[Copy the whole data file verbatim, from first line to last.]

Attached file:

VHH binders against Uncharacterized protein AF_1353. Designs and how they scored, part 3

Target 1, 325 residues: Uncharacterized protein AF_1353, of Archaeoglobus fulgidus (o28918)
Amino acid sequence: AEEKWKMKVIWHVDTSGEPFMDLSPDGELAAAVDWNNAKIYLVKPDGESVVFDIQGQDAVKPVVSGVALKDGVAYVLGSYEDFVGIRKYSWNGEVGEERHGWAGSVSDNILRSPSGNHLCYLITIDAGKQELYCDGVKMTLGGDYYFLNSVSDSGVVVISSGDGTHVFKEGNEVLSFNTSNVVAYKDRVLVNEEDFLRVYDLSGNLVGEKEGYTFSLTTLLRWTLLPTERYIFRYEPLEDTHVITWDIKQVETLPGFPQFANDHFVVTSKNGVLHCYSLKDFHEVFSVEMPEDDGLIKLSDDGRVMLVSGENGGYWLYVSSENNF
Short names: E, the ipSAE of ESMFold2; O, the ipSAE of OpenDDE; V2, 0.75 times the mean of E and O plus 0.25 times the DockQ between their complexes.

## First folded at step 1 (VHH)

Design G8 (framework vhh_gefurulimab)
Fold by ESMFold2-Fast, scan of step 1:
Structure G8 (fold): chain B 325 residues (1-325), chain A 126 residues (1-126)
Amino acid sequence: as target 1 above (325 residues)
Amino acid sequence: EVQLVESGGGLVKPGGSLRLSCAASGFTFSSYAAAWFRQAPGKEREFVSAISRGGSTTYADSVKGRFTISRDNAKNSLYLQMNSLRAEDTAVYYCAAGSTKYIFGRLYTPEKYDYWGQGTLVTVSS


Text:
VHH binders against Uncharacterized protein AF_1353. Designs and how they scored, part 3

Target 1, 325 residues: Uncharacterized protein AF_1353, of Archaeoglobus fulgidus (o28918)
Amino acid sequence: AEEKWKMKVIWHVDTSGEPFMDLSPDGELAAAVDWNNAKIYLVKPDGESVVFDIQGQDAVKPVVSGVALKDGVAYVLGSYEDFVGIRKYSWNGEVGEERHGWAGSVSDNILRSPSGNHLCYLITIDAGKQELYCDGVKMTLGGDYYFLNSVSDSGVVVISSGDGTHVFKEGNEVLSFNTSNVVAYKDRVLVNEEDFLRVYDLSGNLVGEKEGYTFSLTTLLRWTLLPTERYIFRYEPLEDTHVITWDIKQVETLPGFPQFANDHFVVTSKNGVLHCYSLKDFHEVFSVEMPEDDGLIKLSDDGRVMLVSGENGGYWLYVSSENNF
Short names: E, the ipSAE of ESMFold2; O, the ipSAE of OpenDDE; V2, 0.75 times the mean of E and O plus 0.25 times the DockQ between their complexes.

## First folded at step 1 (VHH)

Design G8 (framework vhh_gefurulimab)
Fold by ESMFold2-Fast, scan of step 1:
Structure G8 (fold): chain B 325 residues (1-325), chain A 126 residues (1-126)
Amino acid sequence: as target 1 above (325 residues)
Amino acid sequence: EVQLVESGGGLVKPGGSLRLSCAASGFTFSSYAAAWFRQAPGKEREFVSAISRGGSTTYADSVKGRFTISRDNAKNSLYLQMNSLRAEDTAVYYCAAGSTKYIFGRLYTPEKYDYWGQGTLVTVSS